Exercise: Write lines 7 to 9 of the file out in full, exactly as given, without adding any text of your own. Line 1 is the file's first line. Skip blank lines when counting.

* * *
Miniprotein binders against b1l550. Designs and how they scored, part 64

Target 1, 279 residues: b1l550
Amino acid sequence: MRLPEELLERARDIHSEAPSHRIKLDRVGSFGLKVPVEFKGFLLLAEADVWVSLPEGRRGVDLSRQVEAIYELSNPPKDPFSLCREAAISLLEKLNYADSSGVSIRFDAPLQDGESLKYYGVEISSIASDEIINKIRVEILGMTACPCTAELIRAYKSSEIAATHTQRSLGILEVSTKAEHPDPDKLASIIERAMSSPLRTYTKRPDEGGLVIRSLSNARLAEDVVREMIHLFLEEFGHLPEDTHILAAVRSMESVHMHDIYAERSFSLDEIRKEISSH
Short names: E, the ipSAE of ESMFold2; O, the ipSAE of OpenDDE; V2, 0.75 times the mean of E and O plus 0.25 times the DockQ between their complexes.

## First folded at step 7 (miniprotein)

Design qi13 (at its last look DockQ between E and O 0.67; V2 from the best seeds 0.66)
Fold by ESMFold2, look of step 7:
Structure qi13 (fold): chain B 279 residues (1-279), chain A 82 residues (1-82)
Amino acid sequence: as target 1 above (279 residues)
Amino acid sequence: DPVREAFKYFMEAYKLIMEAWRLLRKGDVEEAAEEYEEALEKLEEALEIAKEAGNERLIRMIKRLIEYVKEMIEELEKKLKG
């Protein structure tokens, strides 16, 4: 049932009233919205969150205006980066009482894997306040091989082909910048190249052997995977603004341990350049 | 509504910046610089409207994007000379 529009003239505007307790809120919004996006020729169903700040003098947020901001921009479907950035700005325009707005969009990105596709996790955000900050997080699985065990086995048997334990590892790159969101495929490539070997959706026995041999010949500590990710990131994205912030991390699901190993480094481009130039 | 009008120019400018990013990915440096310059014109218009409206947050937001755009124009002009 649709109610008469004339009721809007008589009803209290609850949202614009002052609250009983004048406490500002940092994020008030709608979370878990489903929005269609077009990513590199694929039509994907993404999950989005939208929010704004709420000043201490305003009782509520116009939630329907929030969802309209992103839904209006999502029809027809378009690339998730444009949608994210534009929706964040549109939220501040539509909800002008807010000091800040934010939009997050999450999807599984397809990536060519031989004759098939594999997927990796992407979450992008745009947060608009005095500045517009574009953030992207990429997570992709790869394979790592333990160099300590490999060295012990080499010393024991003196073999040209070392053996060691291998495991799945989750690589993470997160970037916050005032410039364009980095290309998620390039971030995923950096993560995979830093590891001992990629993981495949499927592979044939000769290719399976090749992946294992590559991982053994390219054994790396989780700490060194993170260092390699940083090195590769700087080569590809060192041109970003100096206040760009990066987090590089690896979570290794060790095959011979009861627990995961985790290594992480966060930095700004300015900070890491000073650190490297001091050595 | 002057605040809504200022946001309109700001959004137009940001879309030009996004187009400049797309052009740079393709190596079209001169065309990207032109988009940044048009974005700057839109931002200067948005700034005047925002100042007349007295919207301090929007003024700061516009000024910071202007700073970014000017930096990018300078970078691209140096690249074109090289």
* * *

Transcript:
Fold by ESMFold2, look of step 7:
Structure qi13 (fold): chain B 279 residues (1-279), chain A 82 residues (1-82)
Amino acid sequence: as target 1 above (279 residues)